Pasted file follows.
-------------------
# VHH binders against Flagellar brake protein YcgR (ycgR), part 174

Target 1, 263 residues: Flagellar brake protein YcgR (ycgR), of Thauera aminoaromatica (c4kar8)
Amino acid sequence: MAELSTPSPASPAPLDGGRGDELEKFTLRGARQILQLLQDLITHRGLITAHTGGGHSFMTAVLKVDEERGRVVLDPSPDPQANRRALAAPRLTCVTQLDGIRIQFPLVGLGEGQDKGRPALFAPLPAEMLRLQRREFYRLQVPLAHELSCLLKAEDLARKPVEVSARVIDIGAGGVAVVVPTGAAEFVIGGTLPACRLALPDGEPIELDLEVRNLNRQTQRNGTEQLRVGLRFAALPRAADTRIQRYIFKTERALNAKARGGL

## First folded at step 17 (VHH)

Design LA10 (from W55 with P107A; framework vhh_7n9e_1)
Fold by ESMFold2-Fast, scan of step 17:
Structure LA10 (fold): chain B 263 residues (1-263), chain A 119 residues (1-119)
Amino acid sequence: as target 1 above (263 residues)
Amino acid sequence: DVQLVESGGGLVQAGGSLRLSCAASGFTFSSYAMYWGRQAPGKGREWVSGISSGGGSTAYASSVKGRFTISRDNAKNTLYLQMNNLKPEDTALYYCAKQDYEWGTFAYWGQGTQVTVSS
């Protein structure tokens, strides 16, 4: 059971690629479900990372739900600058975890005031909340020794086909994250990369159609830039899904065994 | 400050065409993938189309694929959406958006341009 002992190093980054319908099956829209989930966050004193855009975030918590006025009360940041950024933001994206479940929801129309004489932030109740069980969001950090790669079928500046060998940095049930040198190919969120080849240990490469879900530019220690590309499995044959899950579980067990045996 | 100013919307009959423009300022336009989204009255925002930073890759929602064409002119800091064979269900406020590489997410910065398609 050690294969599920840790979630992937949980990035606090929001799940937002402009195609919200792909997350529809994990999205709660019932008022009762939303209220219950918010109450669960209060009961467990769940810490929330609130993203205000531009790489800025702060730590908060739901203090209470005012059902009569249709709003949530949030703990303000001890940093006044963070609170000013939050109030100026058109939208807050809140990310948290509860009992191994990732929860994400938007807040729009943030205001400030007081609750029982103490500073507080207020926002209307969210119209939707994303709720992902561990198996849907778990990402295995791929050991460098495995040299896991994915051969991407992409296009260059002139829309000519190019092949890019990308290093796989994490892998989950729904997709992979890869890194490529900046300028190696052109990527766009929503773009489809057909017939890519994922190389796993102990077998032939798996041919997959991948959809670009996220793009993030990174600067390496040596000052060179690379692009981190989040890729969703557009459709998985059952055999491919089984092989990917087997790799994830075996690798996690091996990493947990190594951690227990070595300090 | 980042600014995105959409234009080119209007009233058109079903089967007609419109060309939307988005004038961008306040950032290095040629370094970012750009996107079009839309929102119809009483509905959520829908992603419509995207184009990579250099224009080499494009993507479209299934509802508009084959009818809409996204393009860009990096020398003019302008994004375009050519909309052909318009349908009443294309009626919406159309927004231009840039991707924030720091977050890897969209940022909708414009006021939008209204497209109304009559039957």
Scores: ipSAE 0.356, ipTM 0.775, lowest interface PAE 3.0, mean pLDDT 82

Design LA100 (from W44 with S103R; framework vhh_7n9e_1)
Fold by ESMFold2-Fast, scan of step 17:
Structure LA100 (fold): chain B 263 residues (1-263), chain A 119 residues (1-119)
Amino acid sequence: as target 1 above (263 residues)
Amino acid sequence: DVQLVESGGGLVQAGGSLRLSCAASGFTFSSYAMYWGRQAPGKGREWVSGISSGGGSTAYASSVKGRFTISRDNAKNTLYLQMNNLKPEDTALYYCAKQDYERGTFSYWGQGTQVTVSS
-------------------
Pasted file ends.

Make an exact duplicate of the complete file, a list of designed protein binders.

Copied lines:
# VHH binders against Flagellar brake protein YcgR (ycgR), part 174

Target 1, 263 residues: Flagellar brake protein YcgR (ycgR), of Thauera aminoaromatica (c4kar8)
Amino acid sequence: MAELSTPSPASPAPLDGGRGDELEKFTLRGARQILQLLQDLITHRGLITAHTGGGHSFMTAVLKVDEERGRVVLDPSPDPQANRRALAAPRLTCVTQLDGIRIQFPLVGLGEGQDKGRPALFAPLPAEMLRLQRREFYRLQVPLAHELSCLLKAEDLARKPVEVSARVIDIGAGGVAVVVPTGAAEFVIGGTLPACRLALPDGEPIELDLEVRNLNRQTQRNGTEQLRVGLRFAALPRAADTRIQRYIFKTERALNAKARGGL

## First folded at step 17 (VHH)

Design LA10 (from W55 with P107A; framework vhh_7n9e_1)
Fold by ESMFold2-Fast, scan of step 17:
Structure LA10 (fold): chain B 263 residues (1-263), chain A 119 residues (1-119)
Amino acid sequence: as target 1 above (263 residues)
Amino acid sequence: DVQLVESGGGLVQAGGSLRLSCAASGFTFSSYAMYWGRQAPGKGREWVSGISSGGGSTAYASSVKGRFTISRDNAKNTLYLQMNNLKPEDTALYYCAKQDYEWGTFAYWGQGTQVTVSS
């Protein structure tokens, strides 16, 4: 059971690629479900990372739900600058975890005031909340020794086909994250990369159609830039899904065994 | 400050065409993938189309694929959406958006341009 002992190093980054319908099956829209989930966050004193855009975030918590006025009360940041950024933001994206479940929801129309004489932030109740069980969001950090790669079928500046060998940095049930040198190919969120080849240990490469879900530019220690590309499995044959899950579980067990045996 | 100013919307009959423009300022336009989204009255925002930073890759929602064409002119800091064979269900406020590489997410910065398609 050690294969599920840790979630992937949980990035606090929001799940937002402009195609919200792909997350529809994990999205709660019932008022009762939303209220219950918010109450669960209060009961467990769940810490929330609130993203205000531009790489800025702060730590908060739901203090209470005012059902009569249709709003949530949030703990303000001890940093006044963070609170000013939050109030100026058109939208807050809140990310948290509860009992191994990732929860994400938007807040729009943030205001400030007081609750029982103490500073507080207020926002209307969210119209939707994303709720992902561990198996849907778990990402295995791929050991460098495995040299896991994915051969991407992409296009260059002139829309000519190019092949890019990308290093796989994490892998989950729904997709992979890869890194490529900046300028190696052109990527766009929503773009489809057909017939890519994922190389796993102990077998032939798996041919997959991948959809670009996220793009993030990174600067390496040596000052060179690379692009981190989040890729969703557009459709998985059952055999491919089984092989990917087997790799994830075996690798996690091996990493947990190594951690227990070595300090 | 980042600014995105959409234009080119209007009233058109079903089967007609419109060309939307988005004038961008306040950032290095040629370094970012750009996107079009839309929102119809009483509905959520829908992603419509995207184009990579250099224009080499494009993507479209299934509802508009084959009818809409996204393009860009990096020398003019302008994004375009050519909309052909318009349908009443294309009626919406159309927004231009840039991707924030720091977050890897969209940022909708414009006021939008209204497209109304009559039957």
Scores: ipSAE 0.356, ipTM 0.775, lowest interface PAE 3.0, mean pLDDT 82

Design LA100 (from W44 with S103R; framework vhh_7n9e_1)
Fold by ESMFold2-Fast, scan of step 17:
Structure LA100 (fold): chain B 263 residues (1-263), chain A 119 residues (1-119)
Amino acid sequence: as target 1 above (263 residues)
Amino acid sequence: DVQLVESGGGLVQAGGSLRLSCAASGFTFSSYAMYWGRQAPGKGREWVSGISSGGGSTAYASSVKGRFTISRDNAKNTLYLQMNNLKPEDTALYYCAKQDYERGTFSYWGQGTQVTVSS